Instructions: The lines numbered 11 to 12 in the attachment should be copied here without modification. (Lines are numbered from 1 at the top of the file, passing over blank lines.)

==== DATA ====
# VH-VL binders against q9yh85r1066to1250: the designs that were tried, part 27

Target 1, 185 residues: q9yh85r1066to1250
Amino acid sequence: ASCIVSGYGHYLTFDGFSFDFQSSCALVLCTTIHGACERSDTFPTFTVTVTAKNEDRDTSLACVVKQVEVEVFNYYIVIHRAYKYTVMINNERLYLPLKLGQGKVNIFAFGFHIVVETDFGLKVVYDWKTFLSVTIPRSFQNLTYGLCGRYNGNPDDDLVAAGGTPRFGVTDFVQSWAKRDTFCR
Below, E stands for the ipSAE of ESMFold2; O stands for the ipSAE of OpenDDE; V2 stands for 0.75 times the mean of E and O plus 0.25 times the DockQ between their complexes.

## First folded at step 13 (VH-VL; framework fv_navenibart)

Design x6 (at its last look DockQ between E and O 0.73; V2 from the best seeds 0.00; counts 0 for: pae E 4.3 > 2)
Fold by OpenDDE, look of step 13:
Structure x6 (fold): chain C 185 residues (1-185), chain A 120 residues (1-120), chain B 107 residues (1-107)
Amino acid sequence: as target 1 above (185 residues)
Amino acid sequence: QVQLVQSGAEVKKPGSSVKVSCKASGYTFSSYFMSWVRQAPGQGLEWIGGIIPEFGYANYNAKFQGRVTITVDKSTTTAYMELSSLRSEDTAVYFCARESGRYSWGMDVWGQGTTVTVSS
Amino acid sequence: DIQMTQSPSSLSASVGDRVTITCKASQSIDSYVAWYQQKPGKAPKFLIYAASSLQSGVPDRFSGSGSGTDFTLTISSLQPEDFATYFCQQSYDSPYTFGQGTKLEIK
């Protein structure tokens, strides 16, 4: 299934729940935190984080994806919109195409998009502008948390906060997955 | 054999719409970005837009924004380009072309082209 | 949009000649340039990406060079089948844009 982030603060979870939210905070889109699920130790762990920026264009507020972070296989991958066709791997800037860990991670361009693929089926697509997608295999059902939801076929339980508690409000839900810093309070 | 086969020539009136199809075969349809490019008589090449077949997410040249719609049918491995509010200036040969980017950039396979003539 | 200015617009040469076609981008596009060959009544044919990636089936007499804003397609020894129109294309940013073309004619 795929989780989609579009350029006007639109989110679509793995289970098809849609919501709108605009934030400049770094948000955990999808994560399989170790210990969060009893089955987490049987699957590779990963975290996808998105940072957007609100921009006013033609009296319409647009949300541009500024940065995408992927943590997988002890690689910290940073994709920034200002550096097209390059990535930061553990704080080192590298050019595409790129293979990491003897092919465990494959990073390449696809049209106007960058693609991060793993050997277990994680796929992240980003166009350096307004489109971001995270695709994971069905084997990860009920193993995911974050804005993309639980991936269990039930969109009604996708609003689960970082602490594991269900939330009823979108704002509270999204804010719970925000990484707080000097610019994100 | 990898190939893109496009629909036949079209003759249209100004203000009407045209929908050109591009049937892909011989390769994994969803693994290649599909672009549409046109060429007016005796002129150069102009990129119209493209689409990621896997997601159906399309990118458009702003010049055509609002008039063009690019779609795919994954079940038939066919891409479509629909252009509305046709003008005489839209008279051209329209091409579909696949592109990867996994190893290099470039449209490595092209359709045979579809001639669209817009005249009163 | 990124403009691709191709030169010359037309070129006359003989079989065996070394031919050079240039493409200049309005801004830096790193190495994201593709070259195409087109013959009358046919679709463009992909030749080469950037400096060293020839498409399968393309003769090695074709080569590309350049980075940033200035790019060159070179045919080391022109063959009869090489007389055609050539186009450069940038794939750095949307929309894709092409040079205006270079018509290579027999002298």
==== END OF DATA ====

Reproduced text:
Amino acid sequence: DIQMTQSPSSLSASVGDRVTITCKASQSIDSYVAWYQQKPGKAPKFLIYAASSLQSGVPDRFSGSGSGTDFTLTISSLQPEDFATYFCQQSYDSPYTFGQGTKLEIK
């Protein structure tokens, strides 16, 4: 299934729940935190984080994806919109195409998009502008948390906060997955 | 054999719409970005837009924004380009072309082209 | 949009000649340039990406060079089948844009 982030603060979870939210905070889109699920130790762990920026264009507020972070296989991958066709791997800037860990991670361009693929089926697509997608295999059902939801076929339980508690409000839900810093309070 | 086969020539009136199809075969349809490019008589090449077949997410040249719609049918491995509010200036040969980017950039396979003539 | 200015617009040469076609981008596009060959009544044919990636089936007499804003397609020894129109294309940013073309004619 795929989780989609579009350029006007639109989110679509793995289970098809849609919501709108605009934030400049770094948000955990999808994560399989170790210990969060009893089955987490049987699957590779990963975290996808998105940072957007609100921009006013033609009296319409647009949300541009500024940065995408992927943590997988002890690689910290940073994709920034200002550096097209390059990535930061553990704080080192590298050019595409790129293979990491003897092919465990494959990073390449696809049209106007960058693609991060793993050997277990994680796929992240980003166009350096307004489109971001995270695709994971069905084997990860009920193993995911974050804005993309639980991936269990039930969109009604996708609003689960970082602490594991269900939330009823979108704002509270999204804010719970925000990484707080000097610019994100 | 990898190939893109496009629909036949079209003759249209100004203000009407045209929908050109591009049937892909011989390769994994969803693994290649599909672009549409046109060429007016005796002129150069102009990129119209493209689409990621896997997601159906399309990118458009702003010049055509609002008039063009690019779609795919994954079940038939066919891409479509629909252009509305046709003008005489839209008279051209329209091409579909696949592109990867996994190893290099470039449209490595092209359709045979579809001639669209817009005249009163 | 990124403009691709191709030169010359037309070129006359003989079989065996070394031919050079240039493409200049309005801004830096790193190495994201593709070259195409087109013959009358046919679709463009992909030749080469950037400096060293020839498409399968393309003769090695074709080569590309350049980075940033200035790019060159070179045919080391022109063959009869090489007389055609050539186009450069940038794939750095949307929309894709092409040079205006270079018509290579027999002298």